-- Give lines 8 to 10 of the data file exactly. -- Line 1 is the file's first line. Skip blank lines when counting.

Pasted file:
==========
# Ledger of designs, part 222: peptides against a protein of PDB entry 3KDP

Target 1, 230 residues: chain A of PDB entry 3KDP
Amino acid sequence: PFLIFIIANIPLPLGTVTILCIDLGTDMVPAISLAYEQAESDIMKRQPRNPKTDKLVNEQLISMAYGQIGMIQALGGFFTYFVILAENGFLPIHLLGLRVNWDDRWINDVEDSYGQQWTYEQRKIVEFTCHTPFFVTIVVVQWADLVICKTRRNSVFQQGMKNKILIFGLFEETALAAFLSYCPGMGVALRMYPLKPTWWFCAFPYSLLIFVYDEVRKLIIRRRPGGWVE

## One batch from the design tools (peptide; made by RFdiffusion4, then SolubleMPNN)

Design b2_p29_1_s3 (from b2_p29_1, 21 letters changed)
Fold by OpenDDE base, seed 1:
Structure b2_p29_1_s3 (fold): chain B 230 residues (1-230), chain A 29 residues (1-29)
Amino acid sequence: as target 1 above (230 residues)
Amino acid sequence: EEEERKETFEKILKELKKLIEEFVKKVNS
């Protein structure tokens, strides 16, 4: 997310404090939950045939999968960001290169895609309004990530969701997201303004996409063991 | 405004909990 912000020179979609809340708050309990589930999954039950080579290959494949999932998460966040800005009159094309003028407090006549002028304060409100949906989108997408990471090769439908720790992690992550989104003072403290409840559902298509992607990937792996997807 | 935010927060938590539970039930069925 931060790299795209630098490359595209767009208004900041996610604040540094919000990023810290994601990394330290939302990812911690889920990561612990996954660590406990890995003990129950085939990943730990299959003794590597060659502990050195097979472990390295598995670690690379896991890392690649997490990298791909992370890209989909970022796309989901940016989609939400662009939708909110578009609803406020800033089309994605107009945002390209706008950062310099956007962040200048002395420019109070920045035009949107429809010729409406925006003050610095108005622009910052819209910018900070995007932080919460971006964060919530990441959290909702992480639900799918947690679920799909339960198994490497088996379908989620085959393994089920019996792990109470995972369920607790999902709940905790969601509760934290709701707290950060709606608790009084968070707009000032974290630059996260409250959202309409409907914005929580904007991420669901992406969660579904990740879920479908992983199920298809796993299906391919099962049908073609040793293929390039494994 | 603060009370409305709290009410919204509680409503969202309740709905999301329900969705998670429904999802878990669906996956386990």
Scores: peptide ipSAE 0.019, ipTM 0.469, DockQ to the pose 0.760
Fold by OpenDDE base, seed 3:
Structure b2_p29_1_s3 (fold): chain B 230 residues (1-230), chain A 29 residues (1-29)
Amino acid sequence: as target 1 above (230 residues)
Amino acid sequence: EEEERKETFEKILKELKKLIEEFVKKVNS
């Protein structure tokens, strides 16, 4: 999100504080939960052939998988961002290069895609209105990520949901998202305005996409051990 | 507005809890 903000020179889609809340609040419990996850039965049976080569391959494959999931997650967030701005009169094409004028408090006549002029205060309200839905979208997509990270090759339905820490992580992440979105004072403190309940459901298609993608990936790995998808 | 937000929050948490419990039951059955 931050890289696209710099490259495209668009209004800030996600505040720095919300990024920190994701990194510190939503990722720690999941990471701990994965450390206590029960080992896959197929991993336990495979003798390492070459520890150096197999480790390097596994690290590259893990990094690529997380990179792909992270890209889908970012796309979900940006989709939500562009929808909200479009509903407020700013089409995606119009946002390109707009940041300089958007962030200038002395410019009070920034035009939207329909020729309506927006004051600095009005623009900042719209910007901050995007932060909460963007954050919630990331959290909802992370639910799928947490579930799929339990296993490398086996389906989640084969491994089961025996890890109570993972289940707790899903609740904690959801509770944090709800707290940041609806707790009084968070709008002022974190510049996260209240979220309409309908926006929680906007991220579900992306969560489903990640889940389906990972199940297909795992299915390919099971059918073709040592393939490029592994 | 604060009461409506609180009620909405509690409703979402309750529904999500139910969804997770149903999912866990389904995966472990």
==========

Amino acid sequence: as target 1 above (230 residues)
Amino acid sequence: EEEERKETFEKILKELKKLIEEFVKKVNS
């Protein structure tokens, strides 16, 4: 997310404090939950045939999968960001290169895609309004990530969701997201303004996409063991 | 405004909990 912000020179979609809340708050309990589930999954039950080579290959494949999932998460966040800005009159094309003028407090006549002028304060409100949906989108997408990471090769439908720790992690992550989104003072403290409840559902298509992607990937792996997807 | 935010927060938590539970039930069925 931060790299795209630098490359595209767009208004900041996610604040540094919000990023810290994601990394330290939302990812911690889920990561612990996954660590406990890995003990129950085939990943730990299959003794590597060659502990050195097979472990390295598995670690690379896991890392690649997490990298791909992370890209989909970022796309989901940016989609939400662009939708909110578009609803406020800033089309994605107009945002390209706008950062310099956007962040200048002395420019109070920045035009949107429809010729409406925006003050610095108005622009910052819209910018900070995007932080919460971006964060919530990441959290909702992480639900799918947690679920799909339960198994490497088996379908989620085959393994089920019996792990109470995972369920607790999902709940905790969601509760934290709701707290950060709606608790009084968070707009000032974290630059996260409250959202309409409907914005929580904007991420669901992406969660579904990740879920479908992983199920298809796993299906391919099962049908073609040793293929390039494994 | 603060009370409305709290009410919204509680409503969202309740709905999301329900969705998670429904999802878990669906996956386990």